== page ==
Birthday morning dawned with much whispering outside the bedroom door, cups of tea, home-made cards and a smattering of presents. I opened the girls' cards but then they had to dash for the school bus so we left the rest till later. N returned from taking them for an hour at home before heading off for a meeting. He suggested I come in to town and have lunch with him. Behind the curtains the day was as foul as predicted, so a little shopping in Manchester and lunch seemed highly preferable to all the jobs which were lining up for me at home. So I had a shower and drove to the station, getting there as the train pulled in (my timing was a little tighter than even I had expected). I spent the journey responding to Happy Birthday texts and then stepped straight off the train and into Accessorize. And then Monsoon. By the time I was nearly due to meet N I hadn't even progressed out of the station concourse! Still, I was happy and had bought a couple of lovely dresses and some other bits and bobs. No shoes. Can never get shoes. Tricky feet.
I hopped on a tram, feeling very grown up and independent suddenly (too many years now spent in parochial small towns) and had flashbacks to another life in London. Seems so long ago sometimes. We met at our favourite Italian restaurant, Piccolino (though not before I'd managed to squeeze in a flying - and successful - visit to DKNY. It was my birthday, after all). Although it is part of a small chain, the Manchester venue is unarguably the best. Its atmosphere and style really makes us feel, for a brief moment, that we are back in Italy in a glossy yet gritty urban sort of way. It just has BUZZ. And I particularly love it at lunchtime. We started with a glass of prosecco (a lifetime's habit begun in our Italian days) and eased smoothly into a nice glass of white. Paper thin prosciutto, ciabatta toast and a delicious olive tapenade were produced, on the house. We then had a fantastically garlicky tomato bruschetta and I followed that with a small risotto (which they enlarged for me!). N and I had a lovely chat - so nice actually to spend time with him, during the week, without the children. Again, it reminded me of our pre-children Italian days when I would go and meet him for lunch on a regular basis, so easy in Milan and Padua, so much more difficult here. I always felt it was a way of staying connected during the day, especially when his days are so long. We ordered coffee and the bill. It came, but not without three of the waiters first producing my favouite pudding (affogato - vanilla ice cream with expresso coffee and amaretto poured over it) complete with candle and a fulsome rendition of happy birthday. The whole restaurant clapped. It was a lovely moment. Very simple, very sweet. The child within is never far away, I sometimes think.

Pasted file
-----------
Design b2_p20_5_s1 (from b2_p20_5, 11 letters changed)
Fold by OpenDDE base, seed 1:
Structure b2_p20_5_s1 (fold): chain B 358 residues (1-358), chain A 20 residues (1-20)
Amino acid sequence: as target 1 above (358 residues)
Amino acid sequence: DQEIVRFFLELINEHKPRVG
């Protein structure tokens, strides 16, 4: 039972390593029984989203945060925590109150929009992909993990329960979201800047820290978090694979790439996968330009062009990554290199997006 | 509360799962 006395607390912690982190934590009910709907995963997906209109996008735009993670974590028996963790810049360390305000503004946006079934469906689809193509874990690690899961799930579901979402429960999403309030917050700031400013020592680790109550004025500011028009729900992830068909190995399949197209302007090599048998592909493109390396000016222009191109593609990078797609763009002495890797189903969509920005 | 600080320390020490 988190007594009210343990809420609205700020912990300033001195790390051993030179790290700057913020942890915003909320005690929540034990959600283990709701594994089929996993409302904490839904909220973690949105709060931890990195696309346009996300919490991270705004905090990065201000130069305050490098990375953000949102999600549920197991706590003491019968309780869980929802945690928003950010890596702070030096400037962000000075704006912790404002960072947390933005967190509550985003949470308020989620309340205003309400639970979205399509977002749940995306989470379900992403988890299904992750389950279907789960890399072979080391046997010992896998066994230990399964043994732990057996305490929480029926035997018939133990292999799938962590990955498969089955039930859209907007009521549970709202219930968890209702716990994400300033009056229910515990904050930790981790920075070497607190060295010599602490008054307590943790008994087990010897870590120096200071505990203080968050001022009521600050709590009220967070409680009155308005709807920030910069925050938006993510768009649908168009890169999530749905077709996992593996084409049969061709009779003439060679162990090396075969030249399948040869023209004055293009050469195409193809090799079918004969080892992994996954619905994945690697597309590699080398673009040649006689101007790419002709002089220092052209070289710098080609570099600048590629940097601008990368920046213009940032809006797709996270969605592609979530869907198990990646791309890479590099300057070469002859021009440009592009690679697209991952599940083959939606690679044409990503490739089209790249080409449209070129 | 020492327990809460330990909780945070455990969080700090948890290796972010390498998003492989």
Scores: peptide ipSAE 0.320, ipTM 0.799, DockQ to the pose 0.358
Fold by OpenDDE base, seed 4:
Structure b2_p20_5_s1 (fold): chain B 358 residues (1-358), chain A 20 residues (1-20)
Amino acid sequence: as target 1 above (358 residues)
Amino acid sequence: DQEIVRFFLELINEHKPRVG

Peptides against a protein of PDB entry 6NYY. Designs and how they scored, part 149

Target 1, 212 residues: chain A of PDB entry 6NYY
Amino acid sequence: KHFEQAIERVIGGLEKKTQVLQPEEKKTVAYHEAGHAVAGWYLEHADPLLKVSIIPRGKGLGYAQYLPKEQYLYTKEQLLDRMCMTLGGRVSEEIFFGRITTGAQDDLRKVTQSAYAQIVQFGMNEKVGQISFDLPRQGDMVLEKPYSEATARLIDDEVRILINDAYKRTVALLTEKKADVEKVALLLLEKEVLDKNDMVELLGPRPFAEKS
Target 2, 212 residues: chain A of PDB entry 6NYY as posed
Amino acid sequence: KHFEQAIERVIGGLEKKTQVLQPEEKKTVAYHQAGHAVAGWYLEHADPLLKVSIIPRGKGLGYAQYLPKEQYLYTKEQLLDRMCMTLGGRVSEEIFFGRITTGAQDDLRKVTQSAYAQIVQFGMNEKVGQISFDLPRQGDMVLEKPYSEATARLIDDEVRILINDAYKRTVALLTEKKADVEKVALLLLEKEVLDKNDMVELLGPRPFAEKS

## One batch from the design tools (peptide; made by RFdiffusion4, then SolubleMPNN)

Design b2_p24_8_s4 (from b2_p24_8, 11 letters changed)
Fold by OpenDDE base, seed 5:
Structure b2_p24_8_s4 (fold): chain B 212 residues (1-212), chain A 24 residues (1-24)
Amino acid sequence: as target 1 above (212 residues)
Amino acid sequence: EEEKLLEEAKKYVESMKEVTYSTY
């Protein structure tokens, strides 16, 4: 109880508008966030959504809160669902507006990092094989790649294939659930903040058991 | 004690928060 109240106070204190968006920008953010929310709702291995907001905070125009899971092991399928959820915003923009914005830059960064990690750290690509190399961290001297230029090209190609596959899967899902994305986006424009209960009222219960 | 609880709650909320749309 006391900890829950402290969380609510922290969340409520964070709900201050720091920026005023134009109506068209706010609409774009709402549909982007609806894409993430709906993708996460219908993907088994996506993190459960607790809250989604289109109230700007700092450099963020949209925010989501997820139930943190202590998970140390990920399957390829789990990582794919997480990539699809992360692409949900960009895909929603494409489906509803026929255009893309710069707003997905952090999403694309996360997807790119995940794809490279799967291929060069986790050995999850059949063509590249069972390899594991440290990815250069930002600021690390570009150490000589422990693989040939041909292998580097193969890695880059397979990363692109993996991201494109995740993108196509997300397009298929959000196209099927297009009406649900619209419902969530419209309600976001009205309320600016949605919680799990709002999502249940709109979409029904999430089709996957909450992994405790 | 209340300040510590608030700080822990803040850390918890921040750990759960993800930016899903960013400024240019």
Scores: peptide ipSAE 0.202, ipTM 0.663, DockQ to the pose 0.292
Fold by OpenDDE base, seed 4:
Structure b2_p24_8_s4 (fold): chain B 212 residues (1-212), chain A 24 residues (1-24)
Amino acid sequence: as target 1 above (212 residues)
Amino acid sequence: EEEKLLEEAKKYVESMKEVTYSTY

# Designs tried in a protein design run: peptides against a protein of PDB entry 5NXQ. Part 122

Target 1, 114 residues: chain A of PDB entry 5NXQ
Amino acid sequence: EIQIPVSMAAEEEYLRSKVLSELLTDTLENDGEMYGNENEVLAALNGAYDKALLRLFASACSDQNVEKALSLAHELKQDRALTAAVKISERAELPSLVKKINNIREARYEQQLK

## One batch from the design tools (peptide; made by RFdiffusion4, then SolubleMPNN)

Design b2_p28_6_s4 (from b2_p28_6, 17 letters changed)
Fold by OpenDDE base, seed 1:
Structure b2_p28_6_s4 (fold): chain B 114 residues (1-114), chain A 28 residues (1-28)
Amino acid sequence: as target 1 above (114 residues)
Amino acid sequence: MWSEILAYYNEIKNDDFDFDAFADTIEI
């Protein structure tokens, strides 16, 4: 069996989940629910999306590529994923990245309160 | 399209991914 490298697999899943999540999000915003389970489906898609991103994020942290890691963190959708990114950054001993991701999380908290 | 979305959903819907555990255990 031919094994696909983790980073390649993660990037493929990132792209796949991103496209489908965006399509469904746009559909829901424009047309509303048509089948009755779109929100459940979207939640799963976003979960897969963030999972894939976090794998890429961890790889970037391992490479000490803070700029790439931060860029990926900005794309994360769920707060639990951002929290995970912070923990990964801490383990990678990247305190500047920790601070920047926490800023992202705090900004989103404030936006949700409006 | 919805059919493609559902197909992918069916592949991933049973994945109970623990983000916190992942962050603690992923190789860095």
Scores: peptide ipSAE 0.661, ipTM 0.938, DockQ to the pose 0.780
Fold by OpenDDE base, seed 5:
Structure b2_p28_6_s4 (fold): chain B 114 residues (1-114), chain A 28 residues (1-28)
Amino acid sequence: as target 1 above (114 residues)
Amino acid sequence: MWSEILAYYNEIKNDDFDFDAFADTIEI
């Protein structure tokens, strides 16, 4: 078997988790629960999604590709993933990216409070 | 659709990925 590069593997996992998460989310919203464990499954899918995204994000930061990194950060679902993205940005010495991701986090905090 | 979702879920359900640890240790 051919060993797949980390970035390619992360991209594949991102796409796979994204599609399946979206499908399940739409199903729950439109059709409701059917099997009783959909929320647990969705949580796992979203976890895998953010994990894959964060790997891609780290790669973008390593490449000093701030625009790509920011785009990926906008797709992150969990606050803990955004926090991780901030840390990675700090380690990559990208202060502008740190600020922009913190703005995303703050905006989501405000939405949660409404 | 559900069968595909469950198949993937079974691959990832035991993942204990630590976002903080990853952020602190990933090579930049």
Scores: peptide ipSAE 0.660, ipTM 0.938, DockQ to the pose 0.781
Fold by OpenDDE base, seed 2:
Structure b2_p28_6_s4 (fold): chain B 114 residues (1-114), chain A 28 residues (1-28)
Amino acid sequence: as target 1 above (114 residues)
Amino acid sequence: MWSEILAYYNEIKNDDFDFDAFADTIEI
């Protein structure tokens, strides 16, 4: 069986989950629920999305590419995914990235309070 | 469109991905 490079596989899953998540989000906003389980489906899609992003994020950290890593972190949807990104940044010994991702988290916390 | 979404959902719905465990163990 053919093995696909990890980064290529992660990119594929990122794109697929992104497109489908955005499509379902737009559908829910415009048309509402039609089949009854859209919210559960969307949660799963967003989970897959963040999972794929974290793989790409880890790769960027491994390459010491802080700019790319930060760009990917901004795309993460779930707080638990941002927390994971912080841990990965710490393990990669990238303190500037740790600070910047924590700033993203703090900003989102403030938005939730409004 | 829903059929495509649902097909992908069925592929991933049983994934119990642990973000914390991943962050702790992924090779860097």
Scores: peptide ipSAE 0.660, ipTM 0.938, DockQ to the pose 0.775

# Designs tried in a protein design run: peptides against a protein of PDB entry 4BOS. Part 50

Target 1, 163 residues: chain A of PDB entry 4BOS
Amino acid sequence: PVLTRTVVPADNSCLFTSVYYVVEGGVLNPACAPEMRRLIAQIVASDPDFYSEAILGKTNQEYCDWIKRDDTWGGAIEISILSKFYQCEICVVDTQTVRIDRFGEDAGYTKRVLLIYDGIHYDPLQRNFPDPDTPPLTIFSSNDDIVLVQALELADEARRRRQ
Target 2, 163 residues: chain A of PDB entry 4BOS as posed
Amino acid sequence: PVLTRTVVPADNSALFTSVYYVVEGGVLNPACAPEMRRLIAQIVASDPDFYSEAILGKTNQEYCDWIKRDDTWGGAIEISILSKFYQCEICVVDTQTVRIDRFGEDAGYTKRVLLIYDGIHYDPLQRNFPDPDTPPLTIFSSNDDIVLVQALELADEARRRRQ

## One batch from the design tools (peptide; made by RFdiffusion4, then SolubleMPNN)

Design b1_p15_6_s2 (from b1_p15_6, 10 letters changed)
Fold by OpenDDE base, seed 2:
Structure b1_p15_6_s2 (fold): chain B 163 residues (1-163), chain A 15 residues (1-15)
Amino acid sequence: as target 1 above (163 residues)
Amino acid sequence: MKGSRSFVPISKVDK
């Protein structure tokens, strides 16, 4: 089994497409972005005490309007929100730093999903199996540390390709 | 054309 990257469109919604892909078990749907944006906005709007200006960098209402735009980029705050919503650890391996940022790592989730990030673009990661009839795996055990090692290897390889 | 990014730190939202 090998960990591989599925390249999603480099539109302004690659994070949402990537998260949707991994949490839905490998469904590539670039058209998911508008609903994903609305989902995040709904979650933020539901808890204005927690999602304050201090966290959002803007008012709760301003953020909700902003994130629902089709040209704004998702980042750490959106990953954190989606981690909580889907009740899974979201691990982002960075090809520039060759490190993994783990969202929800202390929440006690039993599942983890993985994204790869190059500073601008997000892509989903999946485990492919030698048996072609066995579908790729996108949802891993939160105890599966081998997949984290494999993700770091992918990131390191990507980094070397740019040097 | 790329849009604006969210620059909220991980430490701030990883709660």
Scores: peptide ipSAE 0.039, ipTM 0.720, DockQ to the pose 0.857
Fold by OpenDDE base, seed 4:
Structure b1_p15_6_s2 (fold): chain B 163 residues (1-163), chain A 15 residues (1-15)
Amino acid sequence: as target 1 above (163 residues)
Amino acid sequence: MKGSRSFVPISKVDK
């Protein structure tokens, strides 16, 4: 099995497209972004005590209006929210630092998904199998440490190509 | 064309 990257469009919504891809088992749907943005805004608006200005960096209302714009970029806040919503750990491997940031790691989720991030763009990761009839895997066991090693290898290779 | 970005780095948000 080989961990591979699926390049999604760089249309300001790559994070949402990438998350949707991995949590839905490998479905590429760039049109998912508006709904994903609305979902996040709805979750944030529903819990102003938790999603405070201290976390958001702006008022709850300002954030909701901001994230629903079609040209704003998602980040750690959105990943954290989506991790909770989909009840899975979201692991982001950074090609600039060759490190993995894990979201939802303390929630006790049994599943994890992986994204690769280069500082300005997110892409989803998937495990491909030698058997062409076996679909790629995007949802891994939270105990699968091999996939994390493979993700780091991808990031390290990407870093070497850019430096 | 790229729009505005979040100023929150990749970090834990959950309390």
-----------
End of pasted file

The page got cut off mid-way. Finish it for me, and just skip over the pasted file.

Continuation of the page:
So I bumbled out of the restaurant (N relieving me of some of my bags) and scooted off down to House of Fraser, which was the one shop I had originally intended to go to. I had about 10 minutes at best to pop in and then grab a cab for the station. As I hurtled through the cosmetics on the ground floor, heading for the lift, a voice called out 'Have you got a minute?'....
(to be continued)